CLEVELAND — Danielle Foley has mastered the art of making people look and feel good. She’s the owner of Bloom and Clover Wax Studio in Cleveland.
She has a tried and true technique for her services that works.
“We do full body waxing, microblading, lash extensions, brow lamination a little bit of everything,” she said.
Throughout the past year, she has found another routine that seems to work, too: COVID-19 protocols her staff and clients follow.
“We’ve been safe this whole time. None of the employees, myself, no one has gotten COVID,” she said.
Employees and clients wear masks at all times, people call before they walk in for their appointments to cut down on the number of people in the studio at one time and they’re not offering certain services that require people to take their masks off.
“We are not offering waxes under the mask, no lip, no chin,” said Foley. “Because we are so close to our clients, it just doesn’t really make sense for us to lose our precautions.”
Despite Governor Mike DeWine lifting the state’s remaining health orders come June 2, Foley said she’s going to keep on doing what she has been doing.
“Because we are so close to our clients, it just doesn’t really make sense for us to lose our precautions,” said Foley.
Terry Allan, the health commissioner for the Cuyahoga County Health Department, said with case counts dropping, it makes sense for DeWine to life health orders.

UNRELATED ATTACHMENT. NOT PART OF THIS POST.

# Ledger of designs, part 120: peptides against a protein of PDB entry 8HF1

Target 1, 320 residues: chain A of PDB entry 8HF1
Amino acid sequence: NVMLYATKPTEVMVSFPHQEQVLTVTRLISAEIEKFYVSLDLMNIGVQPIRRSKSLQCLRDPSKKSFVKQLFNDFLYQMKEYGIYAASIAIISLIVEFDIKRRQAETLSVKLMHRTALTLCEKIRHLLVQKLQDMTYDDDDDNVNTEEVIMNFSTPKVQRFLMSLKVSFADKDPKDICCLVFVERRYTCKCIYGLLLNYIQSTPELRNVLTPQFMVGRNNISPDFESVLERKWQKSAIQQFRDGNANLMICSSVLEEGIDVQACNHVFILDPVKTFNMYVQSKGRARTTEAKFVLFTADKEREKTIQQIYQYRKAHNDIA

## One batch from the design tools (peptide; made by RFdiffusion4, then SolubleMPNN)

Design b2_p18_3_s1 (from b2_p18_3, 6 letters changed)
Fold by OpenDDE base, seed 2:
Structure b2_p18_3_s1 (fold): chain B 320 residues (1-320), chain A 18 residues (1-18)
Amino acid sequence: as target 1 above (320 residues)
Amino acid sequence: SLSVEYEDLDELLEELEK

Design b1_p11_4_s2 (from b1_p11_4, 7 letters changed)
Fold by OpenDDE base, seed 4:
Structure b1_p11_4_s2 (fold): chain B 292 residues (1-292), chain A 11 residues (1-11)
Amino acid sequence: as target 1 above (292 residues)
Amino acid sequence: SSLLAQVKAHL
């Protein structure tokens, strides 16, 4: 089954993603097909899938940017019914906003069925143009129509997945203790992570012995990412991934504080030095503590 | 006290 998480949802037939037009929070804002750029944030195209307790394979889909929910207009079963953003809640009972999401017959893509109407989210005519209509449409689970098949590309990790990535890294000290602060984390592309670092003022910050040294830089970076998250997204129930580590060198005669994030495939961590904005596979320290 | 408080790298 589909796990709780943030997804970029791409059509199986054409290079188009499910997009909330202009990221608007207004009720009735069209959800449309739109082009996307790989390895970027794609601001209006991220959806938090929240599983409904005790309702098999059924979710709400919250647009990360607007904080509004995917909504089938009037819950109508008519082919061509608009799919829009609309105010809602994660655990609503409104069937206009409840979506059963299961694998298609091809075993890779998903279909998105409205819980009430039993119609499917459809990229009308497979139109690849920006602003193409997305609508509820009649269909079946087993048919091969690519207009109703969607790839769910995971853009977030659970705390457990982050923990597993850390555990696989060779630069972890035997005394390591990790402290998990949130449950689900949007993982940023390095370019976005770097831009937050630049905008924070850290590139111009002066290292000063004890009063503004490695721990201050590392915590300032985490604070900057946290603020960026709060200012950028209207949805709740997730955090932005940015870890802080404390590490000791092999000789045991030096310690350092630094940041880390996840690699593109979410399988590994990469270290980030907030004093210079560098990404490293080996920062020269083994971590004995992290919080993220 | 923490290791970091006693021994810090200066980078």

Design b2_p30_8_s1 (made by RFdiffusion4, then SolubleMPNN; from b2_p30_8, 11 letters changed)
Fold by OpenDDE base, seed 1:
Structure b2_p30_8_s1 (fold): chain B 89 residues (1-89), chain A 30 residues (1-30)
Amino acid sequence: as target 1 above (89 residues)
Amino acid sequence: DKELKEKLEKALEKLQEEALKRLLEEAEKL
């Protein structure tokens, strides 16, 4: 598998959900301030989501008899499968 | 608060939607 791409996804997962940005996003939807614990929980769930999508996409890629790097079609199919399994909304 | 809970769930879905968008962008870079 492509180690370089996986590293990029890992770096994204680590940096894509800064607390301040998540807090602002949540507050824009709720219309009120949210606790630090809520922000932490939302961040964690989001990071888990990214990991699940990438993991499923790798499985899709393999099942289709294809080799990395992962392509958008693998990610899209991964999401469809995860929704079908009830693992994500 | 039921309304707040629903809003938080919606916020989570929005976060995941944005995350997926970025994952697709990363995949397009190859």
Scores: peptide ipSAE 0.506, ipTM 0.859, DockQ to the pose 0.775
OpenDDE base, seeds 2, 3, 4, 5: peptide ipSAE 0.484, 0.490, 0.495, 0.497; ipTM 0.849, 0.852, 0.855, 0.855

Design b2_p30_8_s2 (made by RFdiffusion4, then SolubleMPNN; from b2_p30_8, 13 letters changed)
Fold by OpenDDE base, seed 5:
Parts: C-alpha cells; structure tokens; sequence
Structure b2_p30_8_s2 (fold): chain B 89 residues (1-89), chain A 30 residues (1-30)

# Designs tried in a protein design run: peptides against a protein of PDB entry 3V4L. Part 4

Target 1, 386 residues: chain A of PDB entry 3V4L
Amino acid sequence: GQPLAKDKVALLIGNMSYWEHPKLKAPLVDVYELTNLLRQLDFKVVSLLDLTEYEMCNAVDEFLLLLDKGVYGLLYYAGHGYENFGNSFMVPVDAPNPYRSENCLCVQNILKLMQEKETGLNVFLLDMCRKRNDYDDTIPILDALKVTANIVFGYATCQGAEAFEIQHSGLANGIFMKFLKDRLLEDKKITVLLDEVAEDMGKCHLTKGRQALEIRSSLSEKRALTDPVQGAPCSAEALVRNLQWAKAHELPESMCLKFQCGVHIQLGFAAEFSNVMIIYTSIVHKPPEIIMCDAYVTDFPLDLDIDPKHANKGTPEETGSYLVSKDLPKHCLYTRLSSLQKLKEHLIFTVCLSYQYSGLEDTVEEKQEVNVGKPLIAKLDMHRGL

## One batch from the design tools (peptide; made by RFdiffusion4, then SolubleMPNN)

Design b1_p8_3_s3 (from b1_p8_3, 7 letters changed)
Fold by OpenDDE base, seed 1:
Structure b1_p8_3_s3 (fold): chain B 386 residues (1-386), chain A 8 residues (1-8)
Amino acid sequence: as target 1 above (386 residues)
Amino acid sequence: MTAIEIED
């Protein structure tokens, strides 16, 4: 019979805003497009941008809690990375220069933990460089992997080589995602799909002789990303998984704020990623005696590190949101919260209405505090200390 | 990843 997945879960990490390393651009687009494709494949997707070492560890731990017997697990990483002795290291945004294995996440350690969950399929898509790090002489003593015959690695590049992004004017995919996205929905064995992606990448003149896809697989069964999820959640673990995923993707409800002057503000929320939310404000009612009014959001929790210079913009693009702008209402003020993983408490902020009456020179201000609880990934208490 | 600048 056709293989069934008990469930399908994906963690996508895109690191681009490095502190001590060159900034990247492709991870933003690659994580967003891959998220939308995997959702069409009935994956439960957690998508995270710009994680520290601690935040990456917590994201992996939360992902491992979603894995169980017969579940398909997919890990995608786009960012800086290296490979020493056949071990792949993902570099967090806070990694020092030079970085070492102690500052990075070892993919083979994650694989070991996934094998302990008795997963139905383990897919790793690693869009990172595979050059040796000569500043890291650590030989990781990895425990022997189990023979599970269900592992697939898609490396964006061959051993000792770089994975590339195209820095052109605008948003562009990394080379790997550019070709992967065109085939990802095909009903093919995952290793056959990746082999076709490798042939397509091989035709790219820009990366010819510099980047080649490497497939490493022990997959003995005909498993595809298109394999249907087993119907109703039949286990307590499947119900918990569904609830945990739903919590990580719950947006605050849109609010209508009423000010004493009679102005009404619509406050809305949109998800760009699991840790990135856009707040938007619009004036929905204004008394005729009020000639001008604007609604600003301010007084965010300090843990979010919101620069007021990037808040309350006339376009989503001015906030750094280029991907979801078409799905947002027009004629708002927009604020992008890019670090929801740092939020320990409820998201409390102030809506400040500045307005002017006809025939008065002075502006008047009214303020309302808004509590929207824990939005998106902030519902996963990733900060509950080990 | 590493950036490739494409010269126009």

“We are all tired. All of us are tired of what we’ve dealt with. It’s been a very difficult year,” said Allan.
But he said the Cuyahoga County Board of Health will continue to follow CDC recommendations.
The CDC changed its recommendation Thursday saying those who are fully vaccinated can leave the masks at home for both indoor and outdoor activities. However it does want immune compromised people to check with their doctors first, and it doesn’t apply when traveling on trains, buses, or planes.
Allan said he hopes everyone continues to use their best judgment, which means masking up and social distancing when they are close together.
“What we're doing is saying that we have over a year of experience about what works,” he said. “Take what they’ve learned and when they are in situations where there is concern, with maybe people being close together, the power mask still still is there for you, whether there's an order or not.”
He said the health department will continue to watch the numbers closely and will make recommendations if there is a spike in cases.
“We’re going to keep encouraging people to recognize that the virus is still out there,” he said.
Foley said she’ll be watching the case numbers, too.
“We will definitely go back to normal waxing, full face, eventually, just not yet. It’s not time yet,” she said.
But will stick to what she has been doing.
“I feel like it’s less appropriate to ask clients if they’re vaccinated or not when I can simply say ‘Can you keep a mask on.’”